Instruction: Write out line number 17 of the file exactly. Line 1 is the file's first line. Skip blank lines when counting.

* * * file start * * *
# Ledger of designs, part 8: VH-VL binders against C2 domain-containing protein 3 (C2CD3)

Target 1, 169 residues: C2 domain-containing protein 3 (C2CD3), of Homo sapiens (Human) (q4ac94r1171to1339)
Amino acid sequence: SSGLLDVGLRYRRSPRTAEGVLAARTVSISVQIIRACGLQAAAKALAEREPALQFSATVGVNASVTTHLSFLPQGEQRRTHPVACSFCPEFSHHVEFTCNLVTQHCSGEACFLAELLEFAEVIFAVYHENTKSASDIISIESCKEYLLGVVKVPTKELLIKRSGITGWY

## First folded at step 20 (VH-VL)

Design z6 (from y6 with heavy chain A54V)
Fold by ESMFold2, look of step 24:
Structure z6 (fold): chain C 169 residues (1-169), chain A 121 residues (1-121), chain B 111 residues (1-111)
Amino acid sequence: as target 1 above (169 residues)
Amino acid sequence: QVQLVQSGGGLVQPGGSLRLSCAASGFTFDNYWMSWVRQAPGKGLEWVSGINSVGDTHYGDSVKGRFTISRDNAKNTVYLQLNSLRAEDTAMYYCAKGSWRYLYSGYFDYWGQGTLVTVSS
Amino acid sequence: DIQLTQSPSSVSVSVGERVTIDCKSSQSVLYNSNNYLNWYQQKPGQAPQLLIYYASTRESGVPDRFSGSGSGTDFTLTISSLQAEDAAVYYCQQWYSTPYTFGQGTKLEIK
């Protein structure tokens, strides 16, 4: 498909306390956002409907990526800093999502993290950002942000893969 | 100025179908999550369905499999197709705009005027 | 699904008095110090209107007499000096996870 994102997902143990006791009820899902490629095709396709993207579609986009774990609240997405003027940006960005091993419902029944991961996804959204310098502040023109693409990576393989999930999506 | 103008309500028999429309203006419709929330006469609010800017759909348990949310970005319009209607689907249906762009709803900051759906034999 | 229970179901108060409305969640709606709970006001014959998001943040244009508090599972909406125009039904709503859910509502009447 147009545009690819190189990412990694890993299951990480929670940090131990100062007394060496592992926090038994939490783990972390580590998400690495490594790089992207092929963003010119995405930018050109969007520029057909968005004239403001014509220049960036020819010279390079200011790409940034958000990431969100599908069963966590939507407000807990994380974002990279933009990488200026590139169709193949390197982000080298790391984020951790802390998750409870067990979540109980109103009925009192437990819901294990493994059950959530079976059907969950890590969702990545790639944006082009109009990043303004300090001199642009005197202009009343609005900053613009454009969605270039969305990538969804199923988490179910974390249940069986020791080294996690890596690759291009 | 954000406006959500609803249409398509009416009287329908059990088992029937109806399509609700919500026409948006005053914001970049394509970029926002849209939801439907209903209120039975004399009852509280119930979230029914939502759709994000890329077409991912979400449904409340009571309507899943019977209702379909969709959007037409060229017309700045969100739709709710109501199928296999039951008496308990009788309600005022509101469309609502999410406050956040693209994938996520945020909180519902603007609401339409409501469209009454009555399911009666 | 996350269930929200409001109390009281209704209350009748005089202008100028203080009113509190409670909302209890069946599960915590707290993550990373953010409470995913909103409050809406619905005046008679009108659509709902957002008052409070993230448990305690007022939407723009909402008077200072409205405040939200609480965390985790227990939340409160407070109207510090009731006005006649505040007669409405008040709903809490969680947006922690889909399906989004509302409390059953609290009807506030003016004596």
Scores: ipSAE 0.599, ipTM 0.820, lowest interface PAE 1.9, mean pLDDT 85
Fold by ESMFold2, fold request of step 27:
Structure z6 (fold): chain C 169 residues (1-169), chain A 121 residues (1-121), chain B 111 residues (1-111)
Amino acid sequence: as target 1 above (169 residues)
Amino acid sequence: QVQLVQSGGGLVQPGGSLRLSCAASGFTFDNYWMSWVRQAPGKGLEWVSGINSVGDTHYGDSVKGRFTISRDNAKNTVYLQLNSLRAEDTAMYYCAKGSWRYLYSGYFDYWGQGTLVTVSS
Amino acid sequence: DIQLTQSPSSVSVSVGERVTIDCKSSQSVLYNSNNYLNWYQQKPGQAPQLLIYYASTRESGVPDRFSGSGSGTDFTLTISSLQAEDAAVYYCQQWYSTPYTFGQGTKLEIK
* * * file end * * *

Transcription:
Amino acid sequence: DIQLTQSPSSVSVSVGERVTIDCKSSQSVLYNSNNYLNWYQQKPGQAPQLLIYYASTRESGVPDRFSGSGSGTDFTLTISSLQAEDAAVYYCQQWYSTPYTFGQGTKLEIK